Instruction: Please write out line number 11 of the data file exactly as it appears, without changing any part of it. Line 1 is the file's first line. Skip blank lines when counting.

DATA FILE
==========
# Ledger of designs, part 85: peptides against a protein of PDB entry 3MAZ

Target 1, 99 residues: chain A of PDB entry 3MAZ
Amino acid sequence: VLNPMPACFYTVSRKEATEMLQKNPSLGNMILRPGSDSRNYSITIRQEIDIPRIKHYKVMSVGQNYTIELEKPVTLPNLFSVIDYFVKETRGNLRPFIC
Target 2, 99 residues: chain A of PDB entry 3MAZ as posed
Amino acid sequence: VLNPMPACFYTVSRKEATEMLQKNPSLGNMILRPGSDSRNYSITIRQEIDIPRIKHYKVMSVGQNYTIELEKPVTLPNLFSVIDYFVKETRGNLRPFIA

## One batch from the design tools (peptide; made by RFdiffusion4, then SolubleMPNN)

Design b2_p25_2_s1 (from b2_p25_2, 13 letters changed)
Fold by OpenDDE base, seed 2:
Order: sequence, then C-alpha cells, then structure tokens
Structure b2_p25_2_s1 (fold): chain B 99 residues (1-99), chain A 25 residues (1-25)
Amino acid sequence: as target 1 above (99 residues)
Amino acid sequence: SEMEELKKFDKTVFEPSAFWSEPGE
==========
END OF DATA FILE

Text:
Amino acid sequence: as target 1 above (99 residues)